Novum Alpha - Weekend Edition 8-9 May 2021 (10-Minute Read)

It's the perfect setup for a stock rally! As you enjoy the weekend, consider this, it's actually (in some cases) more profitable for Americans to stay home and absorb unemployment benefits than it is to look for work. 


A fabulous Friday to you as the weekend comes hurtling round the corner.  
 
In brief (TL:DR)
  • U.S. stocks were higher headed into the weekend, with the S&P 500 (+0.74%), blue-chip Dow Jones Industrial Average (+0.66%) and tech-centric Nasdaq Composite (+0.88%) all up sharply as weaker jobs data led to assumptions of interest rates being held low.  
  • Asian stocks were mostly up headed into the weekend except for Hong Kong, on the prospect that the Biden administration may continue the Trump administration's hawkish stance towards Chinese companies listed in the U.S. 
  • The U.S. 10-year Treasury yield was flat at 1.577% (yields generally rise when bond prices fall). 
  • The dollar fell as investors embraced risk.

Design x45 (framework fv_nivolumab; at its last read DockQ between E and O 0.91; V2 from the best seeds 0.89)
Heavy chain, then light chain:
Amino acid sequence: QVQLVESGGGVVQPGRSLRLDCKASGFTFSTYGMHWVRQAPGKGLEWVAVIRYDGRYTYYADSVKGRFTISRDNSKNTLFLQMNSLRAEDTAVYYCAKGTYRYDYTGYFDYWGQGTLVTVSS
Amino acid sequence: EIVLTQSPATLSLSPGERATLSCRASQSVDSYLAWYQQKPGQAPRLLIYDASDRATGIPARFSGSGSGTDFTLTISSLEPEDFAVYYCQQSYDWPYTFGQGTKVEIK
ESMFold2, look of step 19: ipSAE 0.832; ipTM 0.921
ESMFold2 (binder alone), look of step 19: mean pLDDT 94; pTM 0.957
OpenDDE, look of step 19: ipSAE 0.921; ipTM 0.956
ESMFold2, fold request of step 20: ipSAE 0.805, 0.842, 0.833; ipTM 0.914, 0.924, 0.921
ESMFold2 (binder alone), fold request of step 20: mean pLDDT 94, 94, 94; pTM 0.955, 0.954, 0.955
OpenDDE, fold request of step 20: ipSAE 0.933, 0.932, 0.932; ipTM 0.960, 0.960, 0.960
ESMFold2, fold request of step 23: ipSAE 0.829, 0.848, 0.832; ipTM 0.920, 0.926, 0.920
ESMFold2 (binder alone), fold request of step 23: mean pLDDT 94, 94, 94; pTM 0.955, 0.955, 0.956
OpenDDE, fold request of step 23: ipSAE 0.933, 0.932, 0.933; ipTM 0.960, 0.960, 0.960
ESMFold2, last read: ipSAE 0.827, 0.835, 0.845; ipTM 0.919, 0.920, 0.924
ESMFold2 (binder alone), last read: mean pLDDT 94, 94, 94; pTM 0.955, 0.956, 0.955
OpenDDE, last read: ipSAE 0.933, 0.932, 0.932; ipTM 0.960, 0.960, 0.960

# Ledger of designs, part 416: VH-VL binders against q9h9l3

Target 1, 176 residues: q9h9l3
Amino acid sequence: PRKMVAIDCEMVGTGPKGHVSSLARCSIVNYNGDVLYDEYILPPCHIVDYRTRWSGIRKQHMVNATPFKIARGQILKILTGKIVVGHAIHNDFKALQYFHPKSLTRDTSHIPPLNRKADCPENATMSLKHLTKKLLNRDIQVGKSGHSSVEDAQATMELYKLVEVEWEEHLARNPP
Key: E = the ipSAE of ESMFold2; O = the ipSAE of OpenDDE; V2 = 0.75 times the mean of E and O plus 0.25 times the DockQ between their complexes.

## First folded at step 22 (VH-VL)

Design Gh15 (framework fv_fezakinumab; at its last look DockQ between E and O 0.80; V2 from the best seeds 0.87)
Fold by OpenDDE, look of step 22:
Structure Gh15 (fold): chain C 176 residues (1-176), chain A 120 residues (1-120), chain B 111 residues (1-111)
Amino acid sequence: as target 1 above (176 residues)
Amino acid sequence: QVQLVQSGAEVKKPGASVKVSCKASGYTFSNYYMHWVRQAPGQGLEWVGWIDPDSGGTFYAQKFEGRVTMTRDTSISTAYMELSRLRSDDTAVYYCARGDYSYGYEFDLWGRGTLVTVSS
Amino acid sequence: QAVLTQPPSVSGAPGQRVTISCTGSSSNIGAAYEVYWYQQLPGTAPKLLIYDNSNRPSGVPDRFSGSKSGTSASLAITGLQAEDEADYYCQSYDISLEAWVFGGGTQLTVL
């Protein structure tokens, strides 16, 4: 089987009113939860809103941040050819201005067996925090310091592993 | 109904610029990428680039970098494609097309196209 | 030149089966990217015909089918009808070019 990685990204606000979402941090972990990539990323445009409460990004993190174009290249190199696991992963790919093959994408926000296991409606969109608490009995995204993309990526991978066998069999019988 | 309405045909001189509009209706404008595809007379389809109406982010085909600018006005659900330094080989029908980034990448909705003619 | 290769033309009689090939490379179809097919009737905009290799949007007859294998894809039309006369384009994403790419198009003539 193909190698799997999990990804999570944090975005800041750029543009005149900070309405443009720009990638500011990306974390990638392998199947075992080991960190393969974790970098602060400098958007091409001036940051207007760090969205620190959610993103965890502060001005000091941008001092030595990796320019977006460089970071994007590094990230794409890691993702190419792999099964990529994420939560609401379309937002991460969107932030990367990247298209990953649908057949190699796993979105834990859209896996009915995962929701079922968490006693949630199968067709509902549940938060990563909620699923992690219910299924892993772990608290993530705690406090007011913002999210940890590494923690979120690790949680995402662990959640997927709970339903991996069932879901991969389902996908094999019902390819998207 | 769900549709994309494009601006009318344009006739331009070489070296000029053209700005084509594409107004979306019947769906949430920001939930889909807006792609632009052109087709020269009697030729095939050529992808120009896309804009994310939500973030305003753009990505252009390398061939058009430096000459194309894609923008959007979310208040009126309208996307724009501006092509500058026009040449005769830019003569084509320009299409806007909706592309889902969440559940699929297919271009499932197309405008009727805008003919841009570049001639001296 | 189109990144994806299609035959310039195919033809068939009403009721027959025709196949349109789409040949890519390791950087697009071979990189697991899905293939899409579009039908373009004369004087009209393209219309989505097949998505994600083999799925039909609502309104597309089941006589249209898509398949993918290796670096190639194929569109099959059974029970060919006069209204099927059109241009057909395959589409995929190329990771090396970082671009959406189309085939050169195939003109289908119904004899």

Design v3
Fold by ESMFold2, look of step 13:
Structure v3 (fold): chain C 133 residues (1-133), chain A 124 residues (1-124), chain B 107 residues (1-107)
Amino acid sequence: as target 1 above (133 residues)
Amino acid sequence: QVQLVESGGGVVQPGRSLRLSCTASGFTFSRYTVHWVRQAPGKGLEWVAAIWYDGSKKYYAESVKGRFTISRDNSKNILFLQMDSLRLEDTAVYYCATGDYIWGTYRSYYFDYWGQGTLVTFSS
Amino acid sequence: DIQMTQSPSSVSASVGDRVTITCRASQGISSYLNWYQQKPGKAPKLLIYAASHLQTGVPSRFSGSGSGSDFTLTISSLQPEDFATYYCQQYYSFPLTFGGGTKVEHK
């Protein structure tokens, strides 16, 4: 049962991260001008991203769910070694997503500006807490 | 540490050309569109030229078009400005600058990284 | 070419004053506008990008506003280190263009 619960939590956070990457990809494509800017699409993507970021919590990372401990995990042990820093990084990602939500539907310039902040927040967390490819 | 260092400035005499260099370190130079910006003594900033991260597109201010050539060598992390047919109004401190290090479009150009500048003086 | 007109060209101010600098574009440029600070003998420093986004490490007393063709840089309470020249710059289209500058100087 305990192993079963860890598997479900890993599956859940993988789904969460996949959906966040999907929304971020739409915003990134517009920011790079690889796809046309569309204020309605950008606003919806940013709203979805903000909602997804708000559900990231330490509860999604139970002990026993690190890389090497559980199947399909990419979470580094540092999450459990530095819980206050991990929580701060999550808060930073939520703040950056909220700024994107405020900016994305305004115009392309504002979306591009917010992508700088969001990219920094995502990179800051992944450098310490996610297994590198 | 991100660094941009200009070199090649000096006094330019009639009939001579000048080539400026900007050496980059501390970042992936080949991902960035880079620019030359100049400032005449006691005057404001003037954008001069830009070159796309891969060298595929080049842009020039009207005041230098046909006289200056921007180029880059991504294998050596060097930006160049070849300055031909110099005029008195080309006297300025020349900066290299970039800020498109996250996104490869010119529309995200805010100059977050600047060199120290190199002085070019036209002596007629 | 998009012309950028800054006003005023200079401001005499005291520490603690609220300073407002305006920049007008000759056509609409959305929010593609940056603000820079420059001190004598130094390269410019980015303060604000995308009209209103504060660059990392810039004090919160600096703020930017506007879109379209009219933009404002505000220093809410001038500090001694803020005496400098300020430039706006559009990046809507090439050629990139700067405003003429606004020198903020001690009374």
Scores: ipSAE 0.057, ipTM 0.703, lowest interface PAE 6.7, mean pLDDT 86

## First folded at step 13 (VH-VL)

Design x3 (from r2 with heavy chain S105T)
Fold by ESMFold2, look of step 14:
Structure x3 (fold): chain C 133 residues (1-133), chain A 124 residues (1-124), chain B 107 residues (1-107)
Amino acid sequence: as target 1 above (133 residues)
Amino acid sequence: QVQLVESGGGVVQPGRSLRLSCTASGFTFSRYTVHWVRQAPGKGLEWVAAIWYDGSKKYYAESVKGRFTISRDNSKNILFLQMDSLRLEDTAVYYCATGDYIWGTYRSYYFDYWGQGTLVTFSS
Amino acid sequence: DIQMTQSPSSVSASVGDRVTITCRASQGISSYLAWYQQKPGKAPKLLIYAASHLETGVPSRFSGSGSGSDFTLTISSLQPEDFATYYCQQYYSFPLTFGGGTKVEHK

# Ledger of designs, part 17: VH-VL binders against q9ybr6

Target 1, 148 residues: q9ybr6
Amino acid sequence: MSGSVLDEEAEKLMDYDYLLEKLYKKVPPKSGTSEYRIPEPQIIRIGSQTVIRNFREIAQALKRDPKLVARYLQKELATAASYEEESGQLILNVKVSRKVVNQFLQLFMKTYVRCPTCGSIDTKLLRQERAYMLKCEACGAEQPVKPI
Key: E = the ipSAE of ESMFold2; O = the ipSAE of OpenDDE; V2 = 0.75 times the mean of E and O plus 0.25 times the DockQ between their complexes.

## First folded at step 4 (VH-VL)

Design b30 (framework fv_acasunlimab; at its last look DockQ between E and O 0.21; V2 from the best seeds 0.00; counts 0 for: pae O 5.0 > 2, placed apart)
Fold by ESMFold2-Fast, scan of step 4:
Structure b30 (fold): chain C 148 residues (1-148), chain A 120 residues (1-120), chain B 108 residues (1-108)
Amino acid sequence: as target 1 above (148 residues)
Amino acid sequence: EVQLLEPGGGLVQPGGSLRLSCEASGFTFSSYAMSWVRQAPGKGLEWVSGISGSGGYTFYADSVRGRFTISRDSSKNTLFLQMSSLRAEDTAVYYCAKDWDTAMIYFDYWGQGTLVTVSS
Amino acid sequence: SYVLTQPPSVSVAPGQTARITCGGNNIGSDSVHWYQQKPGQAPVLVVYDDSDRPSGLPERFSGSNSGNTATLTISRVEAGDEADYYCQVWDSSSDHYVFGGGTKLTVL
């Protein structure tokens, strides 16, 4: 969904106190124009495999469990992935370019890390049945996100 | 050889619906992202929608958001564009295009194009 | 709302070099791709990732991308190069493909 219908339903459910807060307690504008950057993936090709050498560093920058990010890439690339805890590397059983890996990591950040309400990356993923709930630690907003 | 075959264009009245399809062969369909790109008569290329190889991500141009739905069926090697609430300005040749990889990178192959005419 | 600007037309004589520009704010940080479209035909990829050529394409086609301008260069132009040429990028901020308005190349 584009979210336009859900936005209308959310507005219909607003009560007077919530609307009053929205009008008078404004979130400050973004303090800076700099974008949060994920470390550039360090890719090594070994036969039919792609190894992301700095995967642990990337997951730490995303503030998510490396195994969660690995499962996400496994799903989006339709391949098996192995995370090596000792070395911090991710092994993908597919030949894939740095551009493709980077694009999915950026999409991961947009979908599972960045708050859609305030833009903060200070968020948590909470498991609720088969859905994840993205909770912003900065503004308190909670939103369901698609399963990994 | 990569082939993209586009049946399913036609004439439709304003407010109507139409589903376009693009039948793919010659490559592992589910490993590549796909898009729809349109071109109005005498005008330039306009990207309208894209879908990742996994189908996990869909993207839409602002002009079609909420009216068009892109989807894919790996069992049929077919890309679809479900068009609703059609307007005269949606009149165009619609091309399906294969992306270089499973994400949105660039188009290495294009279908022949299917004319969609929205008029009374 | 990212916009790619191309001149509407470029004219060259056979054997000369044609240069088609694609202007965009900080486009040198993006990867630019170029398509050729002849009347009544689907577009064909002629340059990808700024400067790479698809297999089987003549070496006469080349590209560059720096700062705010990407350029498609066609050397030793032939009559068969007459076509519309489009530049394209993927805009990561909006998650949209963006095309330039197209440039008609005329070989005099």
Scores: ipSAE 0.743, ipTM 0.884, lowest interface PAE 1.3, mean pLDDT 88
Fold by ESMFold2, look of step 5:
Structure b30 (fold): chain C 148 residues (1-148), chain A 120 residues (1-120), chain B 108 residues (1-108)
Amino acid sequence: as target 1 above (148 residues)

• Oil was up with June 2021 contracts for WTI Crude Oil (Nymex) (+0.29%) at US$64.90 mostly on the back of a sliding dollar. 
  • Gold rose with June 2021 contracts for Gold (Comex) (+0.86%) at US$1,814.20 as the dollar declined. 
  • Bitcoin (+0.29%) rallied to US$59,000 over the weekend with outflows from exchanges rising against inflows as sentiment improved (outflows suggest that investors are looking to hold Bitcoin in anticipation of rising prices). 
 

In today's issue...

 
  1. Biden Back to the U.S. Ban on Chinese Companies? 
  2. Who Needs to Work When You Get Free Money? 
  3. Dogecoin Joke Grows Stale

 

 

Market Overview

 
It's the perfect setup for a stock rally! 
 
As you enjoy the weekend, consider this, it's actually (in some cases) more profitable for Americans to stay home and absorb unemployment benefits than it is to look for work.